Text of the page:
The Hirsute Derby: Baseball’s best beardsIf ever there was a mismatch between sponsor and event, it was Gillette and anything related to baseball’s all-star festivities this week. The wire services on Monday filed many photographs of major league baseball players shaving with Gillette’s assuredly capable products.It’s mostly a losing battle, getting ballplayers to shave nowadays. The accompanying graphic is proof.

The Hirsute Derby: Baseball’s best beards
If ever there was a mismatch between sponsor and event, it was Gillette and anything related to baseball’s all-star festivities this week. The wire services on Monday filed many photographs of major league baseball players shaving with Gillette’s assuredly capable products.

It’s mostly a losing battle, getting ballplayers to shave nowadays. The accompanying graphic is proof.

Derek Jeter soaked in the adulation from fans and players during one more night on baseball’s national stage, set the tone for the American League with a pregame speech and then delivered two final All-Star hits.Mike Trout, perhaps the top candidate to succeed the 40-year-old Yankees captain as the face of the game, seemed ready to assume the role with a tiebreaking triple and later a go-ahead double that earned the 22-year-old MVP honours.On a summer evening filled with reminders of generational change, the AL kept up nearly two decades of dominance by beating the National League 5-3 Tuesday for its 13th win in 17 years."I think let Mike be Mike. I don’t think people have to necessarily appoint someone to a particular position," Jeter said. "He’s got a bright future ahead of him. I don’t know how much better he can get, but if he consistently does what he’s doing, then he will be here for a long time." (Photo: Elsa/Getty Images)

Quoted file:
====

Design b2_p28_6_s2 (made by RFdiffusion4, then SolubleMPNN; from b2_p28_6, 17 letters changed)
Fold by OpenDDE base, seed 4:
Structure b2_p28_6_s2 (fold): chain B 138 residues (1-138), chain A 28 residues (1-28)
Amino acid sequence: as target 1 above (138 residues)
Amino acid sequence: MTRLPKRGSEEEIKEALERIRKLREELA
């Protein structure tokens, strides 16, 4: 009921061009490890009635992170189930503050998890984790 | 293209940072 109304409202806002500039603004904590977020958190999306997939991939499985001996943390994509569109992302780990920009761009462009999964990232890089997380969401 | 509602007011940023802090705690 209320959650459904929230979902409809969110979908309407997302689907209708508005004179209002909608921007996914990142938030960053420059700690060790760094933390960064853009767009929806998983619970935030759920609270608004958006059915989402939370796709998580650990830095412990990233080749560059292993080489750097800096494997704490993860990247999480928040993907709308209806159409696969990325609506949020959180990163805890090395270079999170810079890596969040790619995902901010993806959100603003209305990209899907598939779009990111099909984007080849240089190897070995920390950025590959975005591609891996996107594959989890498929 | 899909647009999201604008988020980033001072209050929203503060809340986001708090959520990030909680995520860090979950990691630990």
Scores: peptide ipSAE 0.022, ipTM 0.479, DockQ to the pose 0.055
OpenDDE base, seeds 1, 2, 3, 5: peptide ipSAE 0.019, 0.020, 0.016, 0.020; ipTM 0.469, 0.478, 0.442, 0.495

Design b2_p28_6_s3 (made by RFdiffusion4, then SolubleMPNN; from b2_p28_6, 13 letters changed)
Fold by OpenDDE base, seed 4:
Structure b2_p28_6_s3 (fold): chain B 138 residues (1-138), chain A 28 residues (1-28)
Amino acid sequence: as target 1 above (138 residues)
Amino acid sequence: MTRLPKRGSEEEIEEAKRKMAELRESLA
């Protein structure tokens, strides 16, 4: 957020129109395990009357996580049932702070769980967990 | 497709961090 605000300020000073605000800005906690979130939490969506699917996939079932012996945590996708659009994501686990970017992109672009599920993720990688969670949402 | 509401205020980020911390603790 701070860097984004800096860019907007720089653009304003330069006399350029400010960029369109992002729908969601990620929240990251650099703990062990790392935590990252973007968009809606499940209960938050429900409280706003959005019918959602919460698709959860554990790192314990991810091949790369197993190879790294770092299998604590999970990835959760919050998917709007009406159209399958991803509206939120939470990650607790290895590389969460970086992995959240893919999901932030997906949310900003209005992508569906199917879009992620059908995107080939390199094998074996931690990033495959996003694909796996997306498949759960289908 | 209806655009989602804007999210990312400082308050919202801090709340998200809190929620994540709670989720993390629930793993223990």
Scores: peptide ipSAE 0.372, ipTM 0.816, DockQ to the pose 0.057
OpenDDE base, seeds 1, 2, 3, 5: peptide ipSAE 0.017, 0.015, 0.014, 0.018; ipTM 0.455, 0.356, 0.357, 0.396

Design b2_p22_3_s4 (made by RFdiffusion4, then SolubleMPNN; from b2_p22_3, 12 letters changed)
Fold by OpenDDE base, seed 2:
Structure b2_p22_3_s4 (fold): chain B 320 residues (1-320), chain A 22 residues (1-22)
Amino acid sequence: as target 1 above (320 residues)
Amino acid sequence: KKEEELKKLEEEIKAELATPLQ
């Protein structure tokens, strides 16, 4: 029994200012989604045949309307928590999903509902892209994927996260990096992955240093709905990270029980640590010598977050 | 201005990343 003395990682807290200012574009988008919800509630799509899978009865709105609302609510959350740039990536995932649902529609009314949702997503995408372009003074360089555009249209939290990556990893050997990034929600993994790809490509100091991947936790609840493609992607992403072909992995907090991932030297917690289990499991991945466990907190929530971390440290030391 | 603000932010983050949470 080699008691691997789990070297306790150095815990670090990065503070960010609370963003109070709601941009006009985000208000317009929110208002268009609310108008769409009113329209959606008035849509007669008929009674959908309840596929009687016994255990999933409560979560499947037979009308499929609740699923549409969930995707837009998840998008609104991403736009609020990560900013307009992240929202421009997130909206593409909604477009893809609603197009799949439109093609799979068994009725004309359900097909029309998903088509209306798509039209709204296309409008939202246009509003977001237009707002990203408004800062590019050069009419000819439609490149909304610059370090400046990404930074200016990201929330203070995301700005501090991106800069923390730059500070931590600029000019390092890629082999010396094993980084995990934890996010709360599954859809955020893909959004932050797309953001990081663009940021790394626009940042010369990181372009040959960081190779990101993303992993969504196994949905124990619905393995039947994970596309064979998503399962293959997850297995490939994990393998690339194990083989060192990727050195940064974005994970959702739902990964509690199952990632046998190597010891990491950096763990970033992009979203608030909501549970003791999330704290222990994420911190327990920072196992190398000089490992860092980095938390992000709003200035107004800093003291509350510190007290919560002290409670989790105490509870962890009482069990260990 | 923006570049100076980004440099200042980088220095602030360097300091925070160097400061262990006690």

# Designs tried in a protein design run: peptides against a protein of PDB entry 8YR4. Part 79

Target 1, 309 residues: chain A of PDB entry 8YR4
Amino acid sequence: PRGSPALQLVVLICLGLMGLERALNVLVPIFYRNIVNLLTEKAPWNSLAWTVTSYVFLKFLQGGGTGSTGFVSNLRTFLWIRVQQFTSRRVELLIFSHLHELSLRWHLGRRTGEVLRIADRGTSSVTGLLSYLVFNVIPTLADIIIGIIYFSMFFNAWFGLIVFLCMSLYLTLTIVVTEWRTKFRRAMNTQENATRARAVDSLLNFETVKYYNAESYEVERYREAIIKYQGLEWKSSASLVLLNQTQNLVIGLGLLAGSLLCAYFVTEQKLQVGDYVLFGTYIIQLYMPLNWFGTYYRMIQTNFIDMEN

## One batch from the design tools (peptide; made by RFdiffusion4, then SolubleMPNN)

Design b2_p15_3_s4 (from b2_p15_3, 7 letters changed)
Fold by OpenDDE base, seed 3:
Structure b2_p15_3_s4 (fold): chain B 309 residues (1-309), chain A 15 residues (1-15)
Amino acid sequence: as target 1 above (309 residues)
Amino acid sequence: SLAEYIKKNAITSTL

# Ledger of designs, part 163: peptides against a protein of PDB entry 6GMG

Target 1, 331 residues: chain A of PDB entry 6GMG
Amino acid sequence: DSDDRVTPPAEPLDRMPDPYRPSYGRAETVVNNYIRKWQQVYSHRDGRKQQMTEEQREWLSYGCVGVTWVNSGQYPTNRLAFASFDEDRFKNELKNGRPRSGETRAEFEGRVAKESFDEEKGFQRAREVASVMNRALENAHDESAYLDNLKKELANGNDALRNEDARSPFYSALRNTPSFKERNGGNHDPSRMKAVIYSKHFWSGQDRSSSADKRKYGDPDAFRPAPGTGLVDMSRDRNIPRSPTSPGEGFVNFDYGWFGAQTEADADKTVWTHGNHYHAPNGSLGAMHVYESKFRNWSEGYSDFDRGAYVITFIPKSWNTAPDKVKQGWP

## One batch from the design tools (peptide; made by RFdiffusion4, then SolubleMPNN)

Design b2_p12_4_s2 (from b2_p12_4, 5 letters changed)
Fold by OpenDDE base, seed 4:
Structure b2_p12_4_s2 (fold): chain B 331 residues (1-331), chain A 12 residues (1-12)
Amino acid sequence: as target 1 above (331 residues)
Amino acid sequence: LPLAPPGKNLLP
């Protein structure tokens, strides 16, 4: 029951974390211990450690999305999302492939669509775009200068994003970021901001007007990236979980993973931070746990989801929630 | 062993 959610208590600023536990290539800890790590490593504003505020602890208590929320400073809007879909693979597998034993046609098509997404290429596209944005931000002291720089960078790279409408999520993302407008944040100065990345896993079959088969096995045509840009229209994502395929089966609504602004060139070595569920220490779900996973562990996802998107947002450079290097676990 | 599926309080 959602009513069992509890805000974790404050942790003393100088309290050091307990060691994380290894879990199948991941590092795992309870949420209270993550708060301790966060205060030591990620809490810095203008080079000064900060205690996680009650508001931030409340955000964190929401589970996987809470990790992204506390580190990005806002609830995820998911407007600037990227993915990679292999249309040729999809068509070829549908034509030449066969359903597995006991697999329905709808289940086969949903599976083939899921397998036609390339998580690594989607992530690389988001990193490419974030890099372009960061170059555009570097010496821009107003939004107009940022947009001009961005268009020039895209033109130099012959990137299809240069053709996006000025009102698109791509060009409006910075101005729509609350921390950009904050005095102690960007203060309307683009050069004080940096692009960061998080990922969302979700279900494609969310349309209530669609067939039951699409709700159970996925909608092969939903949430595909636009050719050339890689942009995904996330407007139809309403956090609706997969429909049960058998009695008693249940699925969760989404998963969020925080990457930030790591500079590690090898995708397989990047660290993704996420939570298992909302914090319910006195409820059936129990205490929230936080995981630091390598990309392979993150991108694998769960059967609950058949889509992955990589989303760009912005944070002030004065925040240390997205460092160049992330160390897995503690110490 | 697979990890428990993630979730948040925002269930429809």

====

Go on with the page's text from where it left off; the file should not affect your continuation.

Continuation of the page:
Derek Jeter soaked in the adulation from fans and players during one more night on baseball’s national stage, set the tone for the American League with a pregame speech and then delivered two final All-Star hits.

Mike Trout, perhaps the top candidate to succeed the 40-year-old Yankees captain as the face of the game, seemed ready to assume the role with a tiebreaking triple and later a go-ahead double that earned the 22-year-old MVP honours.

On a summer evening filled with reminders of generational change, the AL kept up nearly two decades of dominance by beating the National League 5-3 Tuesday for its 13th win in 17 years.

"I think let Mike be Mike. I don’t think people have to necessarily appoint someone to a particular position," Jeter said. "He’s got a bright future ahead of him. I don’t know how much better he can get, but if he consistently does what he’s doing, then he will be here for a long time." (Photo: Elsa/Getty Images)

At a party 24 years in the making, hundreds of thousands of Germans showed their admiration and adoration for their World Cup winners at a victory parade to the Brandenburg Gate on Tuesday.German soccer players from left:  Lukas Podolski, Jerome Boateng and Mesut Ozil celebrate on stage. An estimated 400,000 people packed the “fan mile” in front of the Berlin landmark to welcome home coach Joachim Loew’s team and the trophy. (Photo: Alex Grimm/The Associated Press)

At a party 24 years in the making, hundreds of thousands of Germans showed their admiration and adoration for their World Cup winners at a victory parade to the Brandenburg Gate on Tuesday.